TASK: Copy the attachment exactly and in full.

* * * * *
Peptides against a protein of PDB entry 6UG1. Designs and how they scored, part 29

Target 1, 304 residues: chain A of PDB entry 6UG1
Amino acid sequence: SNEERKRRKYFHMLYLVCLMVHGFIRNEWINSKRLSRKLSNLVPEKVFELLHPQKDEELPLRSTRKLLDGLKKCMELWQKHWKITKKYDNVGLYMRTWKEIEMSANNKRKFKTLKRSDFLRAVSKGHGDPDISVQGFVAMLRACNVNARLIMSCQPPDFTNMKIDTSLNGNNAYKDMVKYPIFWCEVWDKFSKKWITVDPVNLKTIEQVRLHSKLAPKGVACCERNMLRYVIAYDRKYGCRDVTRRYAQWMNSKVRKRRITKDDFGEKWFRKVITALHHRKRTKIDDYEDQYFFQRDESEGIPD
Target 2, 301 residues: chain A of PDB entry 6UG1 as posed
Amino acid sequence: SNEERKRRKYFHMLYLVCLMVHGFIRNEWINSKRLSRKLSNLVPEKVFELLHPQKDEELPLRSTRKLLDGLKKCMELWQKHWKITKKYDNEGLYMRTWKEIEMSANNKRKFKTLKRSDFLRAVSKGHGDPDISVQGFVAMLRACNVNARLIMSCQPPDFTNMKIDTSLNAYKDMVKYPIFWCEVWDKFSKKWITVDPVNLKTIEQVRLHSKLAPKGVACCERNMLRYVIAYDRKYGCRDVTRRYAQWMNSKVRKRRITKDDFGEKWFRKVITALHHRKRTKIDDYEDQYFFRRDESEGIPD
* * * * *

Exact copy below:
Peptides against a protein of PDB entry 6UG1. Designs and how they scored, part 29

Target 1, 304 residues: chain A of PDB entry 6UG1
Amino acid sequence: SNEERKRRKYFHMLYLVCLMVHGFIRNEWINSKRLSRKLSNLVPEKVFELLHPQKDEELPLRSTRKLLDGLKKCMELWQKHWKITKKYDNVGLYMRTWKEIEMSANNKRKFKTLKRSDFLRAVSKGHGDPDISVQGFVAMLRACNVNARLIMSCQPPDFTNMKIDTSLNGNNAYKDMVKYPIFWCEVWDKFSKKWITVDPVNLKTIEQVRLHSKLAPKGVACCERNMLRYVIAYDRKYGCRDVTRRYAQWMNSKVRKRRITKDDFGEKWFRKVITALHHRKRTKIDDYEDQYFFQRDESEGIPD
Target 2, 301 residues: chain A of PDB entry 6UG1 as posed
Amino acid sequence: SNEERKRRKYFHMLYLVCLMVHGFIRNEWINSKRLSRKLSNLVPEKVFELLHPQKDEELPLRSTRKLLDGLKKCMELWQKHWKITKKYDNEGLYMRTWKEIEMSANNKRKFKTLKRSDFLRAVSKGHGDPDISVQGFVAMLRACNVNARLIMSCQPPDFTNMKIDTSLNAYKDMVKYPIFWCEVWDKFSKKWITVDPVNLKTIEQVRLHSKLAPKGVACCERNMLRYVIAYDRKYGCRDVTRRYAQWMNSKVRKRRITKDDFGEKWFRKVITALHHRKRTKIDDYEDQYFFRRDESEGIPD